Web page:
October 19 – Subramanyan Chandrasekhar and IBEX – Exploring Limits

1910   – Birth of Indian astronomer Subramanyan Chandrasekhar in Lahore. Chandrasekhar studied at Cambridge University, but spent most of his working life at the University of Chicago. He is mostly remembered by the astronomical  community for showing that a white dwarf star cannot support a mass greater than 1.44 times that of the Sun. This is now called the Chandrasekhar limit. If the star has a mass in excess of this limit, it will eventually collapse to form a neutron star or a black hole. 

2008  –  Launch of the Interstellar Boundary Explorer (IBEX) from Vandenberg Air Force Base, to do exactly what the name suggests: explore the boundary between the Solar System and interstellar space.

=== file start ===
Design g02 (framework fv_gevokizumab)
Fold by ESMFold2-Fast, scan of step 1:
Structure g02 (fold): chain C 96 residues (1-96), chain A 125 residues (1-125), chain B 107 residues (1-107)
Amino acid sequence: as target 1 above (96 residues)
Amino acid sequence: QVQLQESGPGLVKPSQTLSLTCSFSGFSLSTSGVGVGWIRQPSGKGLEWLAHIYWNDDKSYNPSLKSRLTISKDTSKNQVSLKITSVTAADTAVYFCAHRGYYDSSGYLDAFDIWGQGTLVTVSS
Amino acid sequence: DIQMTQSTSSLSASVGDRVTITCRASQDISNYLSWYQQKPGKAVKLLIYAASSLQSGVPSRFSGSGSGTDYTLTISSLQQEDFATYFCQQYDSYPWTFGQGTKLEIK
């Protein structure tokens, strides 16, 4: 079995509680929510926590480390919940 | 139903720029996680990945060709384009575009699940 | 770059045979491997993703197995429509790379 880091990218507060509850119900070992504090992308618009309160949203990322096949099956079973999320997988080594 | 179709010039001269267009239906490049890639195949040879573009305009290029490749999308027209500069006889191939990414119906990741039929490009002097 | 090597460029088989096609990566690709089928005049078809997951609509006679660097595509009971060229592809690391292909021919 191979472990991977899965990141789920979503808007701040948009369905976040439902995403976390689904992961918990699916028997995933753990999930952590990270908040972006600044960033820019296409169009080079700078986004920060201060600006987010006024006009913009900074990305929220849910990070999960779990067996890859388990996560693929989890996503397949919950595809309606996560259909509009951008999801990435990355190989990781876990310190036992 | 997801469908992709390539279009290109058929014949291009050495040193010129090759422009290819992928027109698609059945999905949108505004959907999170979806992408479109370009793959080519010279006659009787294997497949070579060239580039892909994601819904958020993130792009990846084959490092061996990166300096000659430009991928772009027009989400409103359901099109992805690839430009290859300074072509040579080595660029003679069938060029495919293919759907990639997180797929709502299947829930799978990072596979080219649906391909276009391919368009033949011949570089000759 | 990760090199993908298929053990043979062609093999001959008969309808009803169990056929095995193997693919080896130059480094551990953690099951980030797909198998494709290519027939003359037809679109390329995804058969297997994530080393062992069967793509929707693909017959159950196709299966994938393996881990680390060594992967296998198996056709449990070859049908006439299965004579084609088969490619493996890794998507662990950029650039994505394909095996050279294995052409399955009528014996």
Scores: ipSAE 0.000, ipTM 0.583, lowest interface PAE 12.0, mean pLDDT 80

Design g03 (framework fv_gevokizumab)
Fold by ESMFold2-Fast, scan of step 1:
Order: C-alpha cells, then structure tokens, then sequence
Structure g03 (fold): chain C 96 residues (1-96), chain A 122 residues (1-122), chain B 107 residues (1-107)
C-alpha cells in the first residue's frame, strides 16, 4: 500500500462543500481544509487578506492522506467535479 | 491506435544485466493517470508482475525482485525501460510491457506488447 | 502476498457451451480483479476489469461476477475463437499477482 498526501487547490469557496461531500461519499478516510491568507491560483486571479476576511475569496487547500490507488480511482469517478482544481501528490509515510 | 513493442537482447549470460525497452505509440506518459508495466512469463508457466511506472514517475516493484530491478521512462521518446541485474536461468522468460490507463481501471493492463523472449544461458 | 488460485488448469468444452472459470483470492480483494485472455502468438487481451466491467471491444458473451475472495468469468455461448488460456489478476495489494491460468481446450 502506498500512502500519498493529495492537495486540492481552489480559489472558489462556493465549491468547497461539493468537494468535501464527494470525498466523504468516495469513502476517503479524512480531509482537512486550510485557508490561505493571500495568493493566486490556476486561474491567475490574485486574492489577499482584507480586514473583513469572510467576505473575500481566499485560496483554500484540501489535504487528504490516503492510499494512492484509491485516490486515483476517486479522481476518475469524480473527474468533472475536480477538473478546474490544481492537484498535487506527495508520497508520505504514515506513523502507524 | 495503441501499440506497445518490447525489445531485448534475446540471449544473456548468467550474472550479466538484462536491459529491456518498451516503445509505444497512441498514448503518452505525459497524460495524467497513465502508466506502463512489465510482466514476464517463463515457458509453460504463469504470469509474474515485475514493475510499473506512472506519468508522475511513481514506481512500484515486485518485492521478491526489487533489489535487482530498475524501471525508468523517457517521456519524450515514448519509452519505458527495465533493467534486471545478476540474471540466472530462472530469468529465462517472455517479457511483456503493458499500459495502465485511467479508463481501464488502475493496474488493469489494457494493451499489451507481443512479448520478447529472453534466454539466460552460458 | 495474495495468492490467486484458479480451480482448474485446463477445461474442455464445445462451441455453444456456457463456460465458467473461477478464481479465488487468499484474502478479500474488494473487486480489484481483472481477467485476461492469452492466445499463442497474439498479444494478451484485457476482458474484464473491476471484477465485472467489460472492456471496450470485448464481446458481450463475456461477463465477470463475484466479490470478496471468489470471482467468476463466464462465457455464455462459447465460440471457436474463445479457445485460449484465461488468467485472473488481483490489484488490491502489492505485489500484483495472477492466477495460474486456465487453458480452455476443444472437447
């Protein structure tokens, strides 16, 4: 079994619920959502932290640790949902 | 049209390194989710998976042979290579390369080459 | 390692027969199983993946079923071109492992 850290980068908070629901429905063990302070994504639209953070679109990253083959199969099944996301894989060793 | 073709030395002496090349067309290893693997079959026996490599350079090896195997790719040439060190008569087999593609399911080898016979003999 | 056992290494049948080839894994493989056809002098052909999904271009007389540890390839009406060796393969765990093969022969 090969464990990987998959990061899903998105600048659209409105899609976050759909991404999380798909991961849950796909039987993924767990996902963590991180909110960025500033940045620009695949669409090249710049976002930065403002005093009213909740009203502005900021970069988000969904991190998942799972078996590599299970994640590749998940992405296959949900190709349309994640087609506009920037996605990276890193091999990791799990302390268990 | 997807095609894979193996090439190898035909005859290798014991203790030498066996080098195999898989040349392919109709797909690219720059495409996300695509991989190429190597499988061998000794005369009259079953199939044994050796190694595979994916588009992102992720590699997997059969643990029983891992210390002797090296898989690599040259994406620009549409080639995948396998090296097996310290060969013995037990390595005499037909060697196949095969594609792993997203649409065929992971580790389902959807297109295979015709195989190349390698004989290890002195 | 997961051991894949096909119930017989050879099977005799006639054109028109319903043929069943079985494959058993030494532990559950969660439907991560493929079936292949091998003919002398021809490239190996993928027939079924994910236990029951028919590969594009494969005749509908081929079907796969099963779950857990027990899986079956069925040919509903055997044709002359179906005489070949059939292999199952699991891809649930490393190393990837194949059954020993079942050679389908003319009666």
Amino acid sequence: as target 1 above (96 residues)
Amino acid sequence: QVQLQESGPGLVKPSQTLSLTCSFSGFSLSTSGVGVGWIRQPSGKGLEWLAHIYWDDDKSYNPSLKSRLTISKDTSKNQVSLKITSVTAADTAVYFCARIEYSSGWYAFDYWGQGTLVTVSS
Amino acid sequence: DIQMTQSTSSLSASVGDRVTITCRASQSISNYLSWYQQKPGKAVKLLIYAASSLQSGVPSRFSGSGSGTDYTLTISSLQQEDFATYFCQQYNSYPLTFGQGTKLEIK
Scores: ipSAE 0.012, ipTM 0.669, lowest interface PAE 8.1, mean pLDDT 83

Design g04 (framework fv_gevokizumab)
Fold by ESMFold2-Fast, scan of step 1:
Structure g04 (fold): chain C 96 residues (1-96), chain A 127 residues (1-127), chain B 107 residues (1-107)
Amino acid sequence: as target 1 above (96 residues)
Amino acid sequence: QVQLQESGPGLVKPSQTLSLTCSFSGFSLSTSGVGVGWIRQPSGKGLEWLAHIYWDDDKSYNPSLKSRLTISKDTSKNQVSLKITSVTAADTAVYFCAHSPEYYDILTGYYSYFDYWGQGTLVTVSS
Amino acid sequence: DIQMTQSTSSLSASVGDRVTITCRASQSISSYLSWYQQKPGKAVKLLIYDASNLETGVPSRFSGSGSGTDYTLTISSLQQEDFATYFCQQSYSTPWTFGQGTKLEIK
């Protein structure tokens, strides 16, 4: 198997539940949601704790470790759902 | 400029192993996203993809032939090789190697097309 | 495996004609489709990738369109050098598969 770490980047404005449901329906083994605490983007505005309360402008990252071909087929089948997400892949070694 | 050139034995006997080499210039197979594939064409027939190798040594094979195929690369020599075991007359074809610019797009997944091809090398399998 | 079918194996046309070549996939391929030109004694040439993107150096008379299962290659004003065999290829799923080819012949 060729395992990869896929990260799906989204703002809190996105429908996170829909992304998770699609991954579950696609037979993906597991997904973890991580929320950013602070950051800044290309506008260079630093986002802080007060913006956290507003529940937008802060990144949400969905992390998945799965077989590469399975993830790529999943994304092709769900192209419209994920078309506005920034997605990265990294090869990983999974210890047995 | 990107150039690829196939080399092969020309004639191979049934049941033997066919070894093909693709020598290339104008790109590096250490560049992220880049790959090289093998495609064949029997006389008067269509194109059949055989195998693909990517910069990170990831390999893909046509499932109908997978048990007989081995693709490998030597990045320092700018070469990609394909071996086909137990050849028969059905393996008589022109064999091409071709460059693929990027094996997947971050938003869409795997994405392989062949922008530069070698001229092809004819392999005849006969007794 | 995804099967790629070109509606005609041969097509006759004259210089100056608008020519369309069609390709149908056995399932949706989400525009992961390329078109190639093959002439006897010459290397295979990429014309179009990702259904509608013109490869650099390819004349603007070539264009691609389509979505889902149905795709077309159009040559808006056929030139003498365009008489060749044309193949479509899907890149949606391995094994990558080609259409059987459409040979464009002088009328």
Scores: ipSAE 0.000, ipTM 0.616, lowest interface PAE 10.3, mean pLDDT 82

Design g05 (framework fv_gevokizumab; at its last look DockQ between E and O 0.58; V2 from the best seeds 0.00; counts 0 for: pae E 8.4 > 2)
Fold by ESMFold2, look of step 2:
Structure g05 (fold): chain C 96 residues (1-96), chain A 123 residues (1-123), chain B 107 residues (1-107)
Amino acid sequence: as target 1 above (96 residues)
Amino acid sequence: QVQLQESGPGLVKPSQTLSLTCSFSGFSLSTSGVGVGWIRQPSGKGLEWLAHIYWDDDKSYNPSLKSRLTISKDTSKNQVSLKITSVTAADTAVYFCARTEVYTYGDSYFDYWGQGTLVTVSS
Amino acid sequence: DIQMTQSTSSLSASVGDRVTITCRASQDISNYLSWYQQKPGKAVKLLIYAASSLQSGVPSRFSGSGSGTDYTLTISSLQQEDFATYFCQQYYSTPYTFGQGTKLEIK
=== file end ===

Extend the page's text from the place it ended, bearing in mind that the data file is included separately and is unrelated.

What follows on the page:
Artist's Impression of IBEX (image credit: NASA).
Artist’s Impression of IBEX (image credit: NASA).

It is a common misconception that “outer space” is empty: it isn’t; it’s just that the gas molecules and grains of dust within it are very small, and much further apart than we are used to in this seething mass of atomic activity we call home. These spaced out space particles are known as the interstellar medium (ISM). The mission for IBEX is to measure where the influence of the ISM outweighs that of the Sun’s own stream of particles, the solar wind. This “termination shock” of the solar wind is the place where, as it gets farther from the Sun, and its pressure reduces under the increasing influence of the ISM, it slows to less than the speed of sound.